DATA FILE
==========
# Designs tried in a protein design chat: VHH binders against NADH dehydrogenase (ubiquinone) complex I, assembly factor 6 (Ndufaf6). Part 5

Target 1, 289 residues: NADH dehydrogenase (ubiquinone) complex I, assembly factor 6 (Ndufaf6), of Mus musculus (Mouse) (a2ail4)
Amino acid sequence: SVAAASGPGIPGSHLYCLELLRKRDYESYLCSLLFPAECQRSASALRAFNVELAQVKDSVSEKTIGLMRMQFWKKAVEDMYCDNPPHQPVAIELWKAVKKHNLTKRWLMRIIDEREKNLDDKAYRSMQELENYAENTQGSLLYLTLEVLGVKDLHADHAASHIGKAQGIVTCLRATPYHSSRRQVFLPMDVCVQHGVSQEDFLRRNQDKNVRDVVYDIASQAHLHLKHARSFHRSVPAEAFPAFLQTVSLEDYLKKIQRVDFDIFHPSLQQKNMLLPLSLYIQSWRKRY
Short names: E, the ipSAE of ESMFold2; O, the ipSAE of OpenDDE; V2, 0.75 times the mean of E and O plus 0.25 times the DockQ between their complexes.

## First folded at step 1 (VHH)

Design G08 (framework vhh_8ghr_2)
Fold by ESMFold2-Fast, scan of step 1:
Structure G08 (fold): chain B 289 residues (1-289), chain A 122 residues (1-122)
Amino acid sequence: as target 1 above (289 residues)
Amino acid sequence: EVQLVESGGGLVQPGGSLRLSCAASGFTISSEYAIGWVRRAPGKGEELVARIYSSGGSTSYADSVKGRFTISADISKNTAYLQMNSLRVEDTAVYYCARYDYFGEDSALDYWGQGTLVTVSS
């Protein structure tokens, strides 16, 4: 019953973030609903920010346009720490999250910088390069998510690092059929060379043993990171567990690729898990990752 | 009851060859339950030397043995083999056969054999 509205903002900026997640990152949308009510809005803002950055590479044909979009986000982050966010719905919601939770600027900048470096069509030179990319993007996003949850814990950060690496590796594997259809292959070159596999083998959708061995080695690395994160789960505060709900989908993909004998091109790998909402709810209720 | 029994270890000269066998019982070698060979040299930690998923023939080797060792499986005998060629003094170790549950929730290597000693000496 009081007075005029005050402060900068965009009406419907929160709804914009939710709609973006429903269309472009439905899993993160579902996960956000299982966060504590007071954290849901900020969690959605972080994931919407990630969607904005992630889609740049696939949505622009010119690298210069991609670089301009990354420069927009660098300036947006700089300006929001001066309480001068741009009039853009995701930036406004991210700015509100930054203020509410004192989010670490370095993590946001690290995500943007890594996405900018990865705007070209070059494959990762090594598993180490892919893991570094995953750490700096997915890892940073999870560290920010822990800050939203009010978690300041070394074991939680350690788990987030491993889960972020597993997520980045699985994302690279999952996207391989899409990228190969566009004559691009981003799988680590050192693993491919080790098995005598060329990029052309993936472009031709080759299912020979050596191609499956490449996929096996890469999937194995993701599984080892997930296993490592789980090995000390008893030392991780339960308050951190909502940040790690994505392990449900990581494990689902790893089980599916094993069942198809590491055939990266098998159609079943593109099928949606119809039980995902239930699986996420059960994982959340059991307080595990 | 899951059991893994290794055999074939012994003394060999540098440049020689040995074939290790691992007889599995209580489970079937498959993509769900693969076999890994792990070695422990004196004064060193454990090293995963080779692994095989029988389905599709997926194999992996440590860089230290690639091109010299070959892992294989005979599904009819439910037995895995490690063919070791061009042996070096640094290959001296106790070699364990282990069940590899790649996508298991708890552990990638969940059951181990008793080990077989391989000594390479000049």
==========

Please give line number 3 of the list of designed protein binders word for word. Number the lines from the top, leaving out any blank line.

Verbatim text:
Amino acid sequence: SVAAASGPGIPGSHLYCLELLRKRDYESYLCSLLFPAECQRSASALRAFNVELAQVKDSVSEKTIGLMRMQFWKKAVEDMYCDNPPHQPVAIELWKAVKKHNLTKRWLMRIIDEREKNLDDKAYRSMQELENYAENTQGSLLYLTLEVLGVKDLHADHAASHIGKAQGIVTCLRATPYHSSRRQVFLPMDVCVQHGVSQEDFLRRNQDKNVRDVVYDIASQAHLHLKHARSFHRSVPAEAFPAFLQTVSLEDYLKKIQRVDFDIFHPSLQQKNMLLPLSLYIQSWRKRY